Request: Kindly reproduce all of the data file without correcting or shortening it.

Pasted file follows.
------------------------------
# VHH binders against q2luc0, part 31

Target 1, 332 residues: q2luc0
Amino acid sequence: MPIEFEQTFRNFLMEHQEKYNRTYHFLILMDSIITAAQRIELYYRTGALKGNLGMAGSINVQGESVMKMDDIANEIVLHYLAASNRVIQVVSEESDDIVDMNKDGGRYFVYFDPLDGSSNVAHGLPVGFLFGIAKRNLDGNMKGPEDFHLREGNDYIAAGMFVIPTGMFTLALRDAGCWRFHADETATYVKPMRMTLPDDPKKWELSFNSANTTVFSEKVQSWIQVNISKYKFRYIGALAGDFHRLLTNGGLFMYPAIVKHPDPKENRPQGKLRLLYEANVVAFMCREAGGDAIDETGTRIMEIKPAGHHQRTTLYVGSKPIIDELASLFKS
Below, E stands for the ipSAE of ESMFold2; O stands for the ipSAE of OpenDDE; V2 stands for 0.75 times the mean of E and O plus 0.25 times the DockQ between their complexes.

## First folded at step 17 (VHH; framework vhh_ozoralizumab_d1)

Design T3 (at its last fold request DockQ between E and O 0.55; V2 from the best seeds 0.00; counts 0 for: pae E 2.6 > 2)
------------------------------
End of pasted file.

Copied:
# VHH binders against q2luc0, part 31

Target 1, 332 residues: q2luc0
Amino acid sequence: MPIEFEQTFRNFLMEHQEKYNRTYHFLILMDSIITAAQRIELYYRTGALKGNLGMAGSINVQGESVMKMDDIANEIVLHYLAASNRVIQVVSEESDDIVDMNKDGGRYFVYFDPLDGSSNVAHGLPVGFLFGIAKRNLDGNMKGPEDFHLREGNDYIAAGMFVIPTGMFTLALRDAGCWRFHADETATYVKPMRMTLPDDPKKWELSFNSANTTVFSEKVQSWIQVNISKYKFRYIGALAGDFHRLLTNGGLFMYPAIVKHPDPKENRPQGKLRLLYEANVVAFMCREAGGDAIDETGTRIMEIKPAGHHQRTTLYVGSKPIIDELASLFKS
Below, E stands for the ipSAE of ESMFold2; O stands for the ipSAE of OpenDDE; V2 stands for 0.75 times the mean of E and O plus 0.25 times the DockQ between their complexes.

## First folded at step 17 (VHH; framework vhh_ozoralizumab_d1)

Design T3 (at its last fold request DockQ between E and O 0.55; V2 from the best seeds 0.00; counts 0 for: pae E 2.6 > 2)